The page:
The legend goes that Mal (the ‘hag’) was in love with the great Irish hero, Cú Chulainn. However, Cú Chulainn did not reciprocate her feelings and ran all over Ireland trying to get away from her. He ended up at Loop Head in the south of Clare and she thought she had him cornered. However, being the amazing hero he was, he managed to escape using the sea stacks as stepping stones. She tried to follow him but lost her footing and fell to her death at Hag’s Head. Quite the story and quite the cache to go along with it!
We paid €2 to park at a farmer’s yard about 1.2km from GZ. We could have parked 600m further away for free but we were tired after a long day and it was getting late, so we decided it was worth the €2! When we got within 150m of the cache, we were at a wall. We would have to climb over and on to the exposed cliff edges to get to the cache. Now, the path wasn’t narrow and was clearly well-worn but there were steep drops on both sides. Did I mention I hadn’t told the muggle that this was a terrain 4 cache? Needless to say, he wasn’t keen, so I employed the ‘let’s just go another 20 metres and see how we feel’ method and soon we were within 15m of GZ!
The cache page warns,’there are a few holes along the way that would swallow a slim grown-up, never mind kids!‘ This is very true – there were several holes that we couldn’t see the bottom of, though I didn’t take any photos for fear of leaning that little bit too far while looking down the lens! When we got to within 15 metres of the cache, the muggle decided while I could make it down the slope, I might have trouble getting back up (since I’m vertically challenged!) so he insisted that he go the rest of the way to find the cache. If he wasn’t there, I would have happily done it but it made him feel better to go himself, so I let him 🙂
How do you know if a muggle really loves you? He goes to a cliff edge to get a cache and bring it to you!
I really enjoyed this cache. It’s been far too long since I’ve done one that gave me an adrenaline rush like that!
Father Ted’s Tribute Cache (GCGD82) by CraigsBar & AmJay
On our last morning in Clare, we headed to Craggy Island Parochial House also known as a random farmhouse in the middle of the Clare countryside, used as the house in the 90s sitcom Father Ted. The muggle and I are both huge fans so it was a must-see while we were in Clare. We actually saw a number of locations used in filming the show so it’s a great county to visit for fans.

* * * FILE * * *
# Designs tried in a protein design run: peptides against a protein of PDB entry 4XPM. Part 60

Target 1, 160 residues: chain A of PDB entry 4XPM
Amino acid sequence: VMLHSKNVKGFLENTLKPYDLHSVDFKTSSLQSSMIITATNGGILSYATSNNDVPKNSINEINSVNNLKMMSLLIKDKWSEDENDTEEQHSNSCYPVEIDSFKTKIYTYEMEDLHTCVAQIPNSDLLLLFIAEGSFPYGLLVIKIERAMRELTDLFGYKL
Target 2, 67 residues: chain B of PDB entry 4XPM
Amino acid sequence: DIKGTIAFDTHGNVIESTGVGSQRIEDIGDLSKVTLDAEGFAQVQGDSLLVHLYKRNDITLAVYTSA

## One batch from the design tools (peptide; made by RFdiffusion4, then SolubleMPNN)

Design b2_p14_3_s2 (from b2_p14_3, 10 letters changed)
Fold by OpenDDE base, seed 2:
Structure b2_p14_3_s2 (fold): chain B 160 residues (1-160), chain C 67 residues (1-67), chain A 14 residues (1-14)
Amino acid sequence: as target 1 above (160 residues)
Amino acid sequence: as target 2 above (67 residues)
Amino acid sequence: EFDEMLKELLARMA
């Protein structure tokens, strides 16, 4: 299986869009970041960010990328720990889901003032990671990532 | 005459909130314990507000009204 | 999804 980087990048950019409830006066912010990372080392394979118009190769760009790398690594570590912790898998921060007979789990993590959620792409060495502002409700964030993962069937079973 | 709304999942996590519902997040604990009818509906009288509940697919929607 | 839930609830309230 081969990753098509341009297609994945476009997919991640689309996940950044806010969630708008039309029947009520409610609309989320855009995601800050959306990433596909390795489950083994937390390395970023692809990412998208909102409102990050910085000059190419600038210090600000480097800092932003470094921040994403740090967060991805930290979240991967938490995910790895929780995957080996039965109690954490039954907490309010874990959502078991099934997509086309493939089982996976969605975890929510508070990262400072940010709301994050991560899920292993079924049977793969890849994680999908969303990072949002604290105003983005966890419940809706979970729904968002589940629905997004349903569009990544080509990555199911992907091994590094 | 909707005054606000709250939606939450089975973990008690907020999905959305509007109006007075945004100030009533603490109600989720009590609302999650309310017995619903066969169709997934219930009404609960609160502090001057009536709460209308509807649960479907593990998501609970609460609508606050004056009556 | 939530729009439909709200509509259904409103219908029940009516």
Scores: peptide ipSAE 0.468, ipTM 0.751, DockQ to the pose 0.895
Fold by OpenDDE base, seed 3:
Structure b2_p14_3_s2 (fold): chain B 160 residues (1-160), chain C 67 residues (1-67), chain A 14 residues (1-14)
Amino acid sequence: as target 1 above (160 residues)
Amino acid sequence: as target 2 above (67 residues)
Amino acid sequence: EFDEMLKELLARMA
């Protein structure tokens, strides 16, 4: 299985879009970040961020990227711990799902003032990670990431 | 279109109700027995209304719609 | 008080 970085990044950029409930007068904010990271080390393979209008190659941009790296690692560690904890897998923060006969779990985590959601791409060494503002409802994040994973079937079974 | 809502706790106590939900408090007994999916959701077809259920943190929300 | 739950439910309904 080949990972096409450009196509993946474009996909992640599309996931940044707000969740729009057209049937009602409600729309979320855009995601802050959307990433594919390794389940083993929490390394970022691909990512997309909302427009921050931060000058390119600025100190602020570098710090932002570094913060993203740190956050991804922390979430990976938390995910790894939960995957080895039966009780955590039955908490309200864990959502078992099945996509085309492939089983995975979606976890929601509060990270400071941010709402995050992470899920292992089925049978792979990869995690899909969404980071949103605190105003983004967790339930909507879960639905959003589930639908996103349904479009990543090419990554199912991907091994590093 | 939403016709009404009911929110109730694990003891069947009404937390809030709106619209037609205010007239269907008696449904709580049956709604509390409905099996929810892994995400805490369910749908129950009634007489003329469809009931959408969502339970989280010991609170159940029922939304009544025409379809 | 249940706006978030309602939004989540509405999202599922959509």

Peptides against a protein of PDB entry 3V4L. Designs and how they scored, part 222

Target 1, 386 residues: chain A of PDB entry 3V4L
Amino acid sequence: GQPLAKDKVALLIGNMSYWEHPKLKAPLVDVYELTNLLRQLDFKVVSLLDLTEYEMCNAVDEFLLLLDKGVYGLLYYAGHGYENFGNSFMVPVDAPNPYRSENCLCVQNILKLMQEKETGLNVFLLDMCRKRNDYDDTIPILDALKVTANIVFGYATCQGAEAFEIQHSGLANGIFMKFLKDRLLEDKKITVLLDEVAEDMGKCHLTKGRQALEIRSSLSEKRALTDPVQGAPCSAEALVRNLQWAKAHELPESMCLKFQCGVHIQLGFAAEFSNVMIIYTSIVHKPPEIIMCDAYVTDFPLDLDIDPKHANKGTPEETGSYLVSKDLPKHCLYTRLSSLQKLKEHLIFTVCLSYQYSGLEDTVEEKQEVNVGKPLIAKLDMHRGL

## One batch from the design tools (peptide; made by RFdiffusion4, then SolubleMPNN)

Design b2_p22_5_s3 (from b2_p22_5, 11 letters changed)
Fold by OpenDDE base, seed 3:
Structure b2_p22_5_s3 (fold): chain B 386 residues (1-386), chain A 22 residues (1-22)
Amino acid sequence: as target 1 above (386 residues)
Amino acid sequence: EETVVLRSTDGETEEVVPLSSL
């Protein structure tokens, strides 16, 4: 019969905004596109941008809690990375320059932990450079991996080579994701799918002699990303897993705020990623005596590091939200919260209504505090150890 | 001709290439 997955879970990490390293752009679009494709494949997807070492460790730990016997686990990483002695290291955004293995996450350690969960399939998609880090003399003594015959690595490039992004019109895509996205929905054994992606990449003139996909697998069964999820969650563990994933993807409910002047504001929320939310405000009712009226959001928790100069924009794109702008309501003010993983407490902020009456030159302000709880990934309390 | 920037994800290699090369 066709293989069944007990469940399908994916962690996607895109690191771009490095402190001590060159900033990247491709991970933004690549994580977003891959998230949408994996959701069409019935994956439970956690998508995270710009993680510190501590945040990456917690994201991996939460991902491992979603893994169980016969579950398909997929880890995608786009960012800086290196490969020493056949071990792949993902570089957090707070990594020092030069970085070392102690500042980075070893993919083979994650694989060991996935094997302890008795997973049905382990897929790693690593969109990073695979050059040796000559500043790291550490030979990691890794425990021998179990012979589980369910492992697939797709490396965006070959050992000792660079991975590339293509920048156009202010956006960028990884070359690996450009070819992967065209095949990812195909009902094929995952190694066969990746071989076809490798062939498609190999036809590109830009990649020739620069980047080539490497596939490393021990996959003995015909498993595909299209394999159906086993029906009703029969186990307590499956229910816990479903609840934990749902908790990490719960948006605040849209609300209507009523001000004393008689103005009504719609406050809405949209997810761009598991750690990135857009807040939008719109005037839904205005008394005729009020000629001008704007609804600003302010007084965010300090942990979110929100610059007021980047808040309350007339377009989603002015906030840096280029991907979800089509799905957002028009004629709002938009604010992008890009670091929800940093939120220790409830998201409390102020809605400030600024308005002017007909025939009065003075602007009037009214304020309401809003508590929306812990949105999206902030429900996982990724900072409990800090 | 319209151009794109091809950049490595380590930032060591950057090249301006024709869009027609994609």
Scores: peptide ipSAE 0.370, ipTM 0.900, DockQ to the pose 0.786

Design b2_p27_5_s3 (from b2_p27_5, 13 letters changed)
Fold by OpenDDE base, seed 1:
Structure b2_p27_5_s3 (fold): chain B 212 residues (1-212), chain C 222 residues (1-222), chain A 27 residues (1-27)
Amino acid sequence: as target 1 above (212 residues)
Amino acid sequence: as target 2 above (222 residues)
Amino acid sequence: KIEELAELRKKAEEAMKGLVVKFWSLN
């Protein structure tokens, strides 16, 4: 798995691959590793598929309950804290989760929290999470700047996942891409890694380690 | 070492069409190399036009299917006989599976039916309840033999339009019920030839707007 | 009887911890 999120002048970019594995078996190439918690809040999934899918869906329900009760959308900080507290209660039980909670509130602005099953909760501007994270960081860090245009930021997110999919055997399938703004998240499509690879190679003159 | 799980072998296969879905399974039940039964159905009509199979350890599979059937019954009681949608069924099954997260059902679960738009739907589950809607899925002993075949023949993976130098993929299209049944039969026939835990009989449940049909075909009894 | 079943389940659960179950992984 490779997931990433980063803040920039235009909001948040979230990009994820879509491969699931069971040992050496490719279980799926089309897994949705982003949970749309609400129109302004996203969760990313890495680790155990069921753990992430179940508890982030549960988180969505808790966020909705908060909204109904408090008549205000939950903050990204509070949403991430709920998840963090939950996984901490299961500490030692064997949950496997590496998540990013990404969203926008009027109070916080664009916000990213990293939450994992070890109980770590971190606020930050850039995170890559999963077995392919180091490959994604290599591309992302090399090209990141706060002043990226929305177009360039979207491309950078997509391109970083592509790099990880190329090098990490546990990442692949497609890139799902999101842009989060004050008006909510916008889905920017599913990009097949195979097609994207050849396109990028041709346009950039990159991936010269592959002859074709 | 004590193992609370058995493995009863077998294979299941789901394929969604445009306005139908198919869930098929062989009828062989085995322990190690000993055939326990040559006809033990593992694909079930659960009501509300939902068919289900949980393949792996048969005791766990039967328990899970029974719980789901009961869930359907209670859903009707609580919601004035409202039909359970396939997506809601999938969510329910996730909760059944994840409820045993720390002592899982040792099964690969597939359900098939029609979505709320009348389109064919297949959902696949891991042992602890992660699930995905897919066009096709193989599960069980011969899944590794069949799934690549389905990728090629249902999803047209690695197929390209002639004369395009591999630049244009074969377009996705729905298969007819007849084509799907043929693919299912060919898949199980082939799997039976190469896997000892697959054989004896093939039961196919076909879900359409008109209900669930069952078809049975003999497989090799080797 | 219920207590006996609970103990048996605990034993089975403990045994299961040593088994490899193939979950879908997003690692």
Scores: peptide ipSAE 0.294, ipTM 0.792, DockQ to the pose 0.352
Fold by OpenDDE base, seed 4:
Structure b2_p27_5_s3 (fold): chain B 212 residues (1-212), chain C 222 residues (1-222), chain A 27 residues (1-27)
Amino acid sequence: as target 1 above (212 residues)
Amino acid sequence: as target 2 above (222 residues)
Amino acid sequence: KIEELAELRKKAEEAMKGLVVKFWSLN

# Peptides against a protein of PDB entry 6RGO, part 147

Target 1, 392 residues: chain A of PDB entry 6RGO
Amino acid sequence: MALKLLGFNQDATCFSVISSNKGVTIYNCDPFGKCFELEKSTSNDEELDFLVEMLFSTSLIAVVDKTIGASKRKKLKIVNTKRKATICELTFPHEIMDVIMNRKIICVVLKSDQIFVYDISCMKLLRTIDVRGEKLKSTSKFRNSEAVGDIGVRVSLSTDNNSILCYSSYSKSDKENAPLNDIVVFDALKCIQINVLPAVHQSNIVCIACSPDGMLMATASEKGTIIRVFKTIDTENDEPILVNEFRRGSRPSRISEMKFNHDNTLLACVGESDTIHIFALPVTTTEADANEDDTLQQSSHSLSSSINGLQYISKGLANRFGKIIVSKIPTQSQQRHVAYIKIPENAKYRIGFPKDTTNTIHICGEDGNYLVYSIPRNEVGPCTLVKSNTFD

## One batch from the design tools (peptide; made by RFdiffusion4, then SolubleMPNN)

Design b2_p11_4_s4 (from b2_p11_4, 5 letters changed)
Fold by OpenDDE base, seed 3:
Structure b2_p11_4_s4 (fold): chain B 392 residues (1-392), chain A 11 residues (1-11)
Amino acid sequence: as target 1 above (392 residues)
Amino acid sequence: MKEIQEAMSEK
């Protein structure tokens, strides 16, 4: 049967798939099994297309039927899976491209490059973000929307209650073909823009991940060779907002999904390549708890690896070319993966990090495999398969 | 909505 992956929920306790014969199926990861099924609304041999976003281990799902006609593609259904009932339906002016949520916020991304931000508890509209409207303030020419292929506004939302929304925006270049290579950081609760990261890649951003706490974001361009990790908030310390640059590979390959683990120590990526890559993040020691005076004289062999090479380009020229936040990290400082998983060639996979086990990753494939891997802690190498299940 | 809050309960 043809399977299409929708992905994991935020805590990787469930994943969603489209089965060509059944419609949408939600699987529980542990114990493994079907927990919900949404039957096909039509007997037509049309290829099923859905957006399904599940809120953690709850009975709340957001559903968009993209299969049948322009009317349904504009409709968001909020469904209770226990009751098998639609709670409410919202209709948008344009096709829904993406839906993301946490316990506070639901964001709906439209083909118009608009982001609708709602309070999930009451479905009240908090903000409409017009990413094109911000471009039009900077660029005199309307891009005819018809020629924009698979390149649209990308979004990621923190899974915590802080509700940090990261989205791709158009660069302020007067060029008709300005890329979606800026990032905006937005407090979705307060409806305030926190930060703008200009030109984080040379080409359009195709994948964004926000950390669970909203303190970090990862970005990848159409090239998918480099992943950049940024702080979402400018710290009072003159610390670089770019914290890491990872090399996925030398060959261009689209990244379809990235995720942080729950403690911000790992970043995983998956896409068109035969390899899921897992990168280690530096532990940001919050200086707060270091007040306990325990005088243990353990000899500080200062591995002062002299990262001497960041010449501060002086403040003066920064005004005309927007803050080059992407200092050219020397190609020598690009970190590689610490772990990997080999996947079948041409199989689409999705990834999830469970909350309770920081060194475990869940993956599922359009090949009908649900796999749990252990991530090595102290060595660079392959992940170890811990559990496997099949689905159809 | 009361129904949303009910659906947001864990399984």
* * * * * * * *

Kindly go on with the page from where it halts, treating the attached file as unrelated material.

Thanks to the cache located about 2km up the same road, we were able to find the house without any issues. We then moved on to look for the cache. I groaned as we climbed over the stile and saw GZ: rocks everywhere. After our DNF at the Plassey shipwreck, I wasn’t optimistic about our chances of finding a cache hidden in a sea of stones. As luck would have it, I managed to stand in the right place and spied a geocacher’s pile of rocks within just a few minutes!
That was my last cache in County Clare for that trip but I will definitely be back and hopefully for longer next time. Undoubtedly, the beautiful weather helped make our trip even better but there is a lot more to see in the Banner County and even if it rains, I can’t wait to go back and see it all!
Have you completed any of your 2016 geocaching resolutions already? Let me know in the comments.
© 2016 | Sarah Murphy | All Rights Reserved
8 thoughts on “Geocaching in County Clare – Ireland County Challenge…Completed! | The Geocaching Junkie”
County Clare is beautiful. I’ve been there before, but before my geocaching days. You didn’t mention the Burren, that’s also worth a visit.
Regarding resolutions, I’ve only managed to complete one so far, namely finding a geocache on 29th Feb. I’m making good progress on the others though and should complete them by the end of the year.
Poulnabrone Dolmen is situated in the Burren – I should have mentioned that but the karst limestone pavements speak for themselves 🙂 Most of my other resolutions weren’t really measurable though I set myself a late one of trying to get to 100 Earthcaches by the end of the year. I’m at 61 so we’ll see 🙂